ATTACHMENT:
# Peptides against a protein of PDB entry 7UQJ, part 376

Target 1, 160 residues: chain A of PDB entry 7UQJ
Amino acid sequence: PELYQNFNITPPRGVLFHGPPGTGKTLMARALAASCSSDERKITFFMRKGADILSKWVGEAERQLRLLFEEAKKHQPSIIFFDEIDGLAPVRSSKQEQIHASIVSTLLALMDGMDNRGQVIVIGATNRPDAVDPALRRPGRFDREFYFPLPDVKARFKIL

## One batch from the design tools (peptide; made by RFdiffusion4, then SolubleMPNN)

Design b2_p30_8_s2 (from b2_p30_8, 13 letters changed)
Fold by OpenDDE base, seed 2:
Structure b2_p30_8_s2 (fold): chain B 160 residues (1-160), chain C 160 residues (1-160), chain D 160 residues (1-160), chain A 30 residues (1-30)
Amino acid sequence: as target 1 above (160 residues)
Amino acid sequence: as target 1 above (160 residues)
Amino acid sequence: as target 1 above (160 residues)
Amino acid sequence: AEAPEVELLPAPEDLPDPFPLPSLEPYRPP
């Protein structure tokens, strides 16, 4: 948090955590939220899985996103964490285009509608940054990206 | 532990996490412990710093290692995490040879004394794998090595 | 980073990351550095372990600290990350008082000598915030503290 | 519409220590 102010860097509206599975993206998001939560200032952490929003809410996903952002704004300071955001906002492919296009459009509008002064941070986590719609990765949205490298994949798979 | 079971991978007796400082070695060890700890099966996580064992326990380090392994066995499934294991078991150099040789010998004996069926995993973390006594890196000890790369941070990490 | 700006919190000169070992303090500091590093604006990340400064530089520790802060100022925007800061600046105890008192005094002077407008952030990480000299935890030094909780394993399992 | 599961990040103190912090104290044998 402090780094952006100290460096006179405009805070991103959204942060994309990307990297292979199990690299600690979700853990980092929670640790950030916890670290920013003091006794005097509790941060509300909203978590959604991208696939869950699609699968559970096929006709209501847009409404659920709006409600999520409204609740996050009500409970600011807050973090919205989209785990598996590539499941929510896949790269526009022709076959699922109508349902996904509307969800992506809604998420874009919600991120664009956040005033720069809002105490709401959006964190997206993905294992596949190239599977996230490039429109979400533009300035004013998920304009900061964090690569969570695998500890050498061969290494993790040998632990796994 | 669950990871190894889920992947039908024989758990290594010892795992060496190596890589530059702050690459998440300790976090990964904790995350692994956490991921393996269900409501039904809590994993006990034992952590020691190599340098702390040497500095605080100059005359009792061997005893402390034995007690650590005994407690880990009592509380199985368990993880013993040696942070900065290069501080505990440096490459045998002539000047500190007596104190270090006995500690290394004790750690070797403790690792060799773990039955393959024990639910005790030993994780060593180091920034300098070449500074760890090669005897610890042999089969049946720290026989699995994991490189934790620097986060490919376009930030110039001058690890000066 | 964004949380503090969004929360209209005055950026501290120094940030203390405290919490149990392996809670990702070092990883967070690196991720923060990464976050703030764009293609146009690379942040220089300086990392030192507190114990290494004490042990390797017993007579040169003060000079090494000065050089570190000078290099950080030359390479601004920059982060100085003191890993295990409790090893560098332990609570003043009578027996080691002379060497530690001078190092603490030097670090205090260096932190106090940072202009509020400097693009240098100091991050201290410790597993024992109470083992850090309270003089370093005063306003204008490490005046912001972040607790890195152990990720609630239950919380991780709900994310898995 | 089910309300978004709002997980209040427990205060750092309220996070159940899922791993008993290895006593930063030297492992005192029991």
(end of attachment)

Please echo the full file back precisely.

# Peptides against a protein of PDB entry 7UQJ, part 376

Target 1, 160 residues: chain A of PDB entry 7UQJ
Amino acid sequence: PELYQNFNITPPRGVLFHGPPGTGKTLMARALAASCSSDERKITFFMRKGADILSKWVGEAERQLRLLFEEAKKHQPSIIFFDEIDGLAPVRSSKQEQIHASIVSTLLALMDGMDNRGQVIVIGATNRPDAVDPALRRPGRFDREFYFPLPDVKARFKIL

## One batch from the design tools (peptide; made by RFdiffusion4, then SolubleMPNN)

Design b2_p30_8_s2 (from b2_p30_8, 13 letters changed)
Fold by OpenDDE base, seed 2:
Structure b2_p30_8_s2 (fold): chain B 160 residues (1-160), chain C 160 residues (1-160), chain D 160 residues (1-160), chain A 30 residues (1-30)
Amino acid sequence: as target 1 above (160 residues)
Amino acid sequence: as target 1 above (160 residues)
Amino acid sequence: as target 1 above (160 residues)
Amino acid sequence: AEAPEVELLPAPEDLPDPFPLPSLEPYRPP
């Protein structure tokens, strides 16, 4: 948090955590939220899985996103964490285009509608940054990206 | 532990996490412990710093290692995490040879004394794998090595 | 980073990351550095372990600290990350008082000598915030503290 | 519409220590 102010860097509206599975993206998001939560200032952490929003809410996903952002704004300071955001906002492919296009459009509008002064941070986590719609990765949205490298994949798979 | 079971991978007796400082070695060890700890099966996580064992326990380090392994066995499934294991078991150099040789010998004996069926995993973390006594890196000890790369941070990490 | 700006919190000169070992303090500091590093604006990340400064530089520790802060100022925007800061600046105890008192005094002077407008952030990480000299935890030094909780394993399992 | 599961990040103190912090104290044998 402090780094952006100290460096006179405009805070991103959204942060994309990307990297292979199990690299600690979700853990980092929670640790950030916890670290920013003091006794005097509790941060509300909203978590959604991208696939869950699609699968559970096929006709209501847009409404659920709006409600999520409204609740996050009500409970600011807050973090919205989209785990598996590539499941929510896949790269526009022709076959699922109508349902996904509307969800992506809604998420874009919600991120664009956040005033720069809002105490709401959006964190997206993905294992596949190239599977996230490039429109979400533009300035004013998920304009900061964090690569969570695998500890050498061969290494993790040998632990796994 | 669950990871190894889920992947039908024989758990290594010892795992060496190596890589530059702050690459998440300790976090990964904790995350692994956490991921393996269900409501039904809590994993006990034992952590020691190599340098702390040497500095605080100059005359009792061997005893402390034995007690650590005994407690880990009592509380199985368990993880013993040696942070900065290069501080505990440096490459045998002539000047500190007596104190270090006995500690290394004790750690070797403790690792060799773990039955393959024990639910005790030993994780060593180091920034300098070449500074760890090669005897610890042999089969049946720290026989699995994991490189934790620097986060490919376009930030110039001058690890000066 | 964004949380503090969004929360209209005055950026501290120094940030203390405290919490149990392996809670990702070092990883967070690196991720923060990464976050703030764009293609146009690379942040220089300086990392030192507190114990290494004490042990390797017993007579040169003060000079090494000065050089570190000078290099950080030359390479601004920059982060100085003191890993295990409790090893560098332990609570003043009578027996080691002379060497530690001078190092603490030097670090205090260096932190106090940072202009509020400097693009240098100091991050201290410790597993024992109470083992850090309270003089370093005063306003204008490490005046912001972040607790890195152990990720609630239950919380991780709900994310898995 | 089910309300978004709002997980209040427990205060750092309220996070159940899922791993008993290895006593930063030297492992005192029991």